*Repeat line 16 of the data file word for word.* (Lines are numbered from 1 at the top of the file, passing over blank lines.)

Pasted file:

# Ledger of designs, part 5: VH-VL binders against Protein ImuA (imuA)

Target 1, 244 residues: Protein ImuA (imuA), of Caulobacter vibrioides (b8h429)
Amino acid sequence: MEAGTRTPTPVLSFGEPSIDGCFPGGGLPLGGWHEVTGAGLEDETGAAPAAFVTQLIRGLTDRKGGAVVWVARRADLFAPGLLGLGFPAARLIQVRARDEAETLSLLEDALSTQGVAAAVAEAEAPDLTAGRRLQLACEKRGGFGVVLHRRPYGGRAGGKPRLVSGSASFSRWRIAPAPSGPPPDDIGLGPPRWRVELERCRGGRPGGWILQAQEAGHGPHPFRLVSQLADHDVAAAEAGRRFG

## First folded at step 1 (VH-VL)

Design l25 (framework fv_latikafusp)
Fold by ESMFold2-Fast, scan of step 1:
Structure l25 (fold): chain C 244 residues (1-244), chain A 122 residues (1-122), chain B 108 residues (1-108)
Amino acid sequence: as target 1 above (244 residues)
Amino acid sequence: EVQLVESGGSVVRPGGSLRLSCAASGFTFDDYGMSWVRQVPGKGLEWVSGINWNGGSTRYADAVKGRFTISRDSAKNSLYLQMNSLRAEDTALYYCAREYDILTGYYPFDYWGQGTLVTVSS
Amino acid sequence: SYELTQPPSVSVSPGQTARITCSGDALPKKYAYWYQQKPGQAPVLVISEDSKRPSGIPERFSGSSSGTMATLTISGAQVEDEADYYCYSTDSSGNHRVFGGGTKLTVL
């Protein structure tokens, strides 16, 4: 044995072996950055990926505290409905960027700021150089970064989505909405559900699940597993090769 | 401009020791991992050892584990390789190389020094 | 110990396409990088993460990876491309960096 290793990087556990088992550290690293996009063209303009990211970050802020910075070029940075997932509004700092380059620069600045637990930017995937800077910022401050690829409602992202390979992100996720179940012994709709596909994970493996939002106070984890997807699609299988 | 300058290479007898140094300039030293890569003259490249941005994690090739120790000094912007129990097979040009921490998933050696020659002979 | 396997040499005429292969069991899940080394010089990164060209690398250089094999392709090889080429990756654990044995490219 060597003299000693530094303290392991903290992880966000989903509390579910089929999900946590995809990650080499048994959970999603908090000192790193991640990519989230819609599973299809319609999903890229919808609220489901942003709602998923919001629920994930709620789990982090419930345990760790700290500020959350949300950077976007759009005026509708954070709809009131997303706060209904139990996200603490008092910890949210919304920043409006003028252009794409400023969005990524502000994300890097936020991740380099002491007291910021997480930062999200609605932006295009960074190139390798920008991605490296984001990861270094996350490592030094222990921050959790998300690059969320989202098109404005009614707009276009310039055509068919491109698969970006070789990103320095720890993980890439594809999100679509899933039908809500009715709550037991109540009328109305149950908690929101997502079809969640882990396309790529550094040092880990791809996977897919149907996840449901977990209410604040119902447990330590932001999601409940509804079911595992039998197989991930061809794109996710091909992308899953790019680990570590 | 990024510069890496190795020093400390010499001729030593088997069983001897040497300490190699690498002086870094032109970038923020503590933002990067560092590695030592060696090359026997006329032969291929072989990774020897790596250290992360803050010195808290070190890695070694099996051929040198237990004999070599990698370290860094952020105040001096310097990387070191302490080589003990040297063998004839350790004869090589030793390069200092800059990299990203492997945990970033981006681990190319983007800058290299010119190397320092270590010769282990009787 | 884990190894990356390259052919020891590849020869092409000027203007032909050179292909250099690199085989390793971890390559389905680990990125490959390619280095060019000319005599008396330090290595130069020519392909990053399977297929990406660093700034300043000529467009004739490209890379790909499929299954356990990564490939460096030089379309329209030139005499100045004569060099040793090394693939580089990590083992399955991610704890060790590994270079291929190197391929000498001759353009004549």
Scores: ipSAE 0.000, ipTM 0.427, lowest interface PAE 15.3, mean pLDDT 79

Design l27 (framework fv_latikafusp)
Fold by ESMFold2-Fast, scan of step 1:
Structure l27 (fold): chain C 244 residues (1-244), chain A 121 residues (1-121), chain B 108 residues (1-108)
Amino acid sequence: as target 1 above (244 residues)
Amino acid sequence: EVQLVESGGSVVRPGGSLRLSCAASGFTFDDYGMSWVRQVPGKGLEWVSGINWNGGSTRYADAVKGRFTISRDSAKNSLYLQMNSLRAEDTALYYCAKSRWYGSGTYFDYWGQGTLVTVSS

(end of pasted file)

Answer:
Amino acid sequence: as target 1 above (244 residues)